Thursday, May 22, 2014

Memories of Morning Glory

From a party at Farida & Conly's house, July 2006
In my view, one of the most comforting activities one can do after a loved one has passed through the veil is telling stories about the deceased.  Stories tell us who we are, where we came from, what we might become.  They are our primary teaching tools.

“We're all made of stories.  When they finally put us underground, the stories are what will go on.  Not forever, perhaps, but for a time.  It’s a kind of immortality, I suppose, bounded by limits, it’s true, but then so’s everything.”
                                                                                                        ~ Charles de Lint

One of my first memories of Morning Glory was from 1981 when we were both at the first MerryMeet gathering that accompanied CoG’s Grand Council, held at Rodeo Beach in California.  Although time has dimmed my memory, I do carry many fond ones of this, one of my first larger witchen gatherings.  (See Judy Harrow.)

At that time she and Oberon (Otter then) were members of a CoG member coven called Holy Order of Mother Earth (HOME)[1], which is one of the best names for a coven I’ve ever come across.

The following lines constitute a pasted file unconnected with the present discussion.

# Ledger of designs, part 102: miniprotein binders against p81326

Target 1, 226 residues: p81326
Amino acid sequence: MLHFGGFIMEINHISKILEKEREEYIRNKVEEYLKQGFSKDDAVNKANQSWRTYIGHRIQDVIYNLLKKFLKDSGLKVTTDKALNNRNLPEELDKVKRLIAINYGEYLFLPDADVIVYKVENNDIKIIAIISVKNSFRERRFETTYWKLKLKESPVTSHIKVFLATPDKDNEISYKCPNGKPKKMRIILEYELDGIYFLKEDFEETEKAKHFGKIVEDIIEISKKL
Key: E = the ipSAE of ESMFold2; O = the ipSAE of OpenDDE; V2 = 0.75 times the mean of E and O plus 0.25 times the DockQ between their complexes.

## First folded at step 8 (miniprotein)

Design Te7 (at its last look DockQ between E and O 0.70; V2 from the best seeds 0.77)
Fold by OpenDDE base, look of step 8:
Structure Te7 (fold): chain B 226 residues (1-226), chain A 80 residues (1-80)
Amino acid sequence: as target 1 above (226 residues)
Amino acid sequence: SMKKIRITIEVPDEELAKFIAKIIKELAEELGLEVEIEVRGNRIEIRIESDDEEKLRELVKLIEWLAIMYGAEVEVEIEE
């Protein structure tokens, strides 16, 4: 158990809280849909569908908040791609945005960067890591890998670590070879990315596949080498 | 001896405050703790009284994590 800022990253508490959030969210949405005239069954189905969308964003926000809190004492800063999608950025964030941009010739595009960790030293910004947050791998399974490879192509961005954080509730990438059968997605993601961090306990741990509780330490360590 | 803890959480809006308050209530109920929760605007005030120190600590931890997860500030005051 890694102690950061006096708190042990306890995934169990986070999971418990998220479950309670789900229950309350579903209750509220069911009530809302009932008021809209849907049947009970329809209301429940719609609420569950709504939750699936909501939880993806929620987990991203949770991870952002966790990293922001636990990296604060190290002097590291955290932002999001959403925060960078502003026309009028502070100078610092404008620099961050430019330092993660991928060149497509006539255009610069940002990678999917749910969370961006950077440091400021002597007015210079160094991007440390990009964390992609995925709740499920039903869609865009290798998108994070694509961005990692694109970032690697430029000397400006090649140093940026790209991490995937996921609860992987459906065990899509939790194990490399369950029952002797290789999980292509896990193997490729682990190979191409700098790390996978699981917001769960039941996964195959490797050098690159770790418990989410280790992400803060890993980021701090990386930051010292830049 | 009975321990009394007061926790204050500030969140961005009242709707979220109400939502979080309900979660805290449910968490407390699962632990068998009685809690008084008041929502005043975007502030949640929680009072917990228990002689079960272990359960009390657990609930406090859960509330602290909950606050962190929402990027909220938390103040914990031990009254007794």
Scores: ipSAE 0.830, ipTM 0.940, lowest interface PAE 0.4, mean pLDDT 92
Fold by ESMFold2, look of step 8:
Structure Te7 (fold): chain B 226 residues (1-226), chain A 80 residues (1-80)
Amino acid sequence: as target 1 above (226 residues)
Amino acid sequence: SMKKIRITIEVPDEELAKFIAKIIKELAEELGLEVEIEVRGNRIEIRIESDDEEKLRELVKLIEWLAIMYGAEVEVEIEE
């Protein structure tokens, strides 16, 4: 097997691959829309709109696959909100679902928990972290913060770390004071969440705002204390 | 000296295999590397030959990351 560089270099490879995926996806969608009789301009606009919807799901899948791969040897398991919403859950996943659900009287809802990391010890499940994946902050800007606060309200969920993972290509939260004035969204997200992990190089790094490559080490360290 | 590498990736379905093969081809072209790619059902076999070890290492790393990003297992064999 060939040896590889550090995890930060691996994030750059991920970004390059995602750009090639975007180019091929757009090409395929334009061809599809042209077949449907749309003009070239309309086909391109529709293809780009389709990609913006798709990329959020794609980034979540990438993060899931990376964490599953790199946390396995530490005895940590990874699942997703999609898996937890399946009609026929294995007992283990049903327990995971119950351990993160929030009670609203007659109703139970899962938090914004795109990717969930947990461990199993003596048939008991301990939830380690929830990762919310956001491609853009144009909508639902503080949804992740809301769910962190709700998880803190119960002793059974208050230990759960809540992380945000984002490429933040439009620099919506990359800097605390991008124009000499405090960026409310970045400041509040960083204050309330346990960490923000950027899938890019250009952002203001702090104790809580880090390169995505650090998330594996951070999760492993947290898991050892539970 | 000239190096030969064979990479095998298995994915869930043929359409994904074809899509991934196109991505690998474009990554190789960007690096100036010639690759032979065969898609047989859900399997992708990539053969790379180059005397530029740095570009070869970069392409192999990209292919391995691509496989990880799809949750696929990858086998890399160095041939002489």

Decompose & Recompose

We who were there collaborated on several rituals that weekend.  My then-coven, Holy Terrors, also offered a unique ritual celebrating the Wheel of the Year; that’s fodder for another feast.  However, there was one ritual the strongest memory of which I carry is the chanting of “Decompose and recompose and decompose and recompose and decompose and recompose.”  I’m not sure if Morning Glory was the one who came up with that power chant, for that’s what it was, but I do remember her flinging her head and body up and down while she chanted that phrase with great gusto.

Medusa & the Unicorn